Copyright © 2020 Albuquerque Journal
SANTA FE – It started with a few older adults – all with a travel history well beyond New Mexico.
The rapid growth and demographic spread aren’t surprising, public health officials said Tuesday. They also underscore the importance of New Mexicans adhering to the state’s instruction to stay at home, officials said, which could prevent thousands of infections.
Over the past two weeks, those infected have included a 9-year-old boy in McKinley County and two 20-somethings in Chaves County. An infant and four teenage girls have also tested positive.
About 42% of the people who have tested positive – and for whom ages are available – are 39 years old or younger, according to data released by the state and analyzed by the Journal. Fifty-six percent are younger than 49.
To be sure, older adults are most at risk of complications from the disease, which can cause a fever and breathing problems. And for many people, the symptoms are mild or moderate.
But as Gov. Michelle Lujan Grisham pointed out this week, New Mexico is seeing more cases among young people.
“We’re beginning to see that this virus is vicious and can attack any number of individuals,” she said in a televised briefing Monday. “We know that young people, just because of their age, are not protected from some of the ill effects of COVID-19.”
State officials said it isn’t surprising to see younger New Mexicans test positive.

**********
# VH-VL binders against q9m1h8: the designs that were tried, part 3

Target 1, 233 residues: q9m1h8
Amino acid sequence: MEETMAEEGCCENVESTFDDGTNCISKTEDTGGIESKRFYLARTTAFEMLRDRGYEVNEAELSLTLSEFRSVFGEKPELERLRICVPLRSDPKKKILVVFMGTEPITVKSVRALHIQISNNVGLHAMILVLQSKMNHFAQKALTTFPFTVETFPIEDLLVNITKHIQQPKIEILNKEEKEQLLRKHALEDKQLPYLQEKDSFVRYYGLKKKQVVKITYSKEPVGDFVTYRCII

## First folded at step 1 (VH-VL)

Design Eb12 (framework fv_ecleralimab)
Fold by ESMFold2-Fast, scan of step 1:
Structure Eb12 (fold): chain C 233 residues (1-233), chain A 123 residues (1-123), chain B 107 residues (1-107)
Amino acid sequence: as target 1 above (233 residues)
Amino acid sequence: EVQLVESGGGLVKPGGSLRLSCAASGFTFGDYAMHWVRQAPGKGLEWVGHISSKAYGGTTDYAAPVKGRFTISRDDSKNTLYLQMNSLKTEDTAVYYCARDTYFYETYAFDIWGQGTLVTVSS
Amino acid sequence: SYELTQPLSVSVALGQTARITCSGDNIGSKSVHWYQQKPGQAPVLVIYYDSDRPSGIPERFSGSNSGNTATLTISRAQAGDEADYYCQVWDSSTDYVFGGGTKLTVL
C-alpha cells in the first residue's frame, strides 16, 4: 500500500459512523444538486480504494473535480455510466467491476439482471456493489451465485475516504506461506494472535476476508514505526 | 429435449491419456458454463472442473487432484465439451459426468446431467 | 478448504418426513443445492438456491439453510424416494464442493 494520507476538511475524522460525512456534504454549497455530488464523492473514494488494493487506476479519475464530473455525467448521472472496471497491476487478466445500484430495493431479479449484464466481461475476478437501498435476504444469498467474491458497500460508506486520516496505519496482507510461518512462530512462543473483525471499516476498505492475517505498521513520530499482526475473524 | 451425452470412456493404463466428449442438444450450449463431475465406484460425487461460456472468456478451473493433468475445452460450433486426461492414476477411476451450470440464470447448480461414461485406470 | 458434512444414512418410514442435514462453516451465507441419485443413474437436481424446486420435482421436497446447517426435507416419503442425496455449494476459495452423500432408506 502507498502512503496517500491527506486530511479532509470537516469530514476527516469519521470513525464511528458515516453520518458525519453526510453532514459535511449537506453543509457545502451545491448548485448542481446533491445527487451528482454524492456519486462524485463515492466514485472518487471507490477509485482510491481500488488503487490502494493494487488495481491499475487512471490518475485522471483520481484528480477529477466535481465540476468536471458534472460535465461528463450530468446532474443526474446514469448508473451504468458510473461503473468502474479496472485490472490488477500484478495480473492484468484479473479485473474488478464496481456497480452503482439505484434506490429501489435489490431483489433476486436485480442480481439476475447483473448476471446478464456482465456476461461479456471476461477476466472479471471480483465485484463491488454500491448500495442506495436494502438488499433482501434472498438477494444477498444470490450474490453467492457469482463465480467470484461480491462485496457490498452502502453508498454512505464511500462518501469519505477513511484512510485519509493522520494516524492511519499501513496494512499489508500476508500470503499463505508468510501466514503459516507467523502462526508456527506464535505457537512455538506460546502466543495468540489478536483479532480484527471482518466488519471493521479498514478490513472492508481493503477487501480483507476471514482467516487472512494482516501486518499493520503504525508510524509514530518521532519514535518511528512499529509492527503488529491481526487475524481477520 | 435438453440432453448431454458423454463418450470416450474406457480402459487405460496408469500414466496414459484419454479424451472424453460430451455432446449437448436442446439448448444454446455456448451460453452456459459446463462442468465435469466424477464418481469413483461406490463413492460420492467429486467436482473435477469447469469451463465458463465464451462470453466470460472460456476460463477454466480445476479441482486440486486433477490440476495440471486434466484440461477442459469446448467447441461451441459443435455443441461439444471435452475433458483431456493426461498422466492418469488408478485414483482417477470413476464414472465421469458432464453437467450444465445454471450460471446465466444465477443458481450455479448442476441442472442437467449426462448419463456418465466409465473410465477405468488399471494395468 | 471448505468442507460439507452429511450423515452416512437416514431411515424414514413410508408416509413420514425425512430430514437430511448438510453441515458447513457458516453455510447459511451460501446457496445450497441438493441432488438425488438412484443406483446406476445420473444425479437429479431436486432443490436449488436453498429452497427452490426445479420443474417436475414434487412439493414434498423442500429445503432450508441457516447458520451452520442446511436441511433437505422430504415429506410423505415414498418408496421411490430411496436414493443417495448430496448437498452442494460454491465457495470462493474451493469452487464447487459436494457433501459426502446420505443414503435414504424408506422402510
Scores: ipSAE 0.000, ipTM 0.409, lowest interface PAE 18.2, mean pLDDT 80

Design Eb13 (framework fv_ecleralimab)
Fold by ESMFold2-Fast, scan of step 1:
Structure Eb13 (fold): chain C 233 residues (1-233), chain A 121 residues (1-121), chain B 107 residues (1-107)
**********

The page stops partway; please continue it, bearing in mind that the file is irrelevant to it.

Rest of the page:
Dr. David Scrase, secretary of the state Human Services Department, said the numbers in New Mexico are consistent with what’s happened elsewhere. The state’s aggressive testing program may be picking up a few more young people than elsewhere, but only because in other locations, the younger folks – with milder symptoms – might not be tested at all.
“To me,” he said Tuesday, “there’s no surprises at all. I think this is actually as expected.”
The geographic distribution of cases isn’t unusual either, Scrase said. The initial location of positive tests generally matched the major airports in the state, he said, reflecting travel-related infections.
Afterward, the infections tended to be people in close contact with the travelers. And now, travel within the state is likely spreading the disease.
The first few cases emerged in Socorro, Santa Fe and Bernalillo counties.
But they now range from San Juan County in the Four Corners areas to Lea County in the Permian Basin – opposite corners of the state. The growth, of course, also coincides with the expanded availability of testing.
As of Tuesday, New Mexico had 100 confirmed cases of COVID-19, the disease caused by the coronavirus. Seventeen new cases were announced Tuesday, including the first infections in Cibola and Curry counties.
Thirteen of the state’s 33 counties now have at least one person who has tested positive.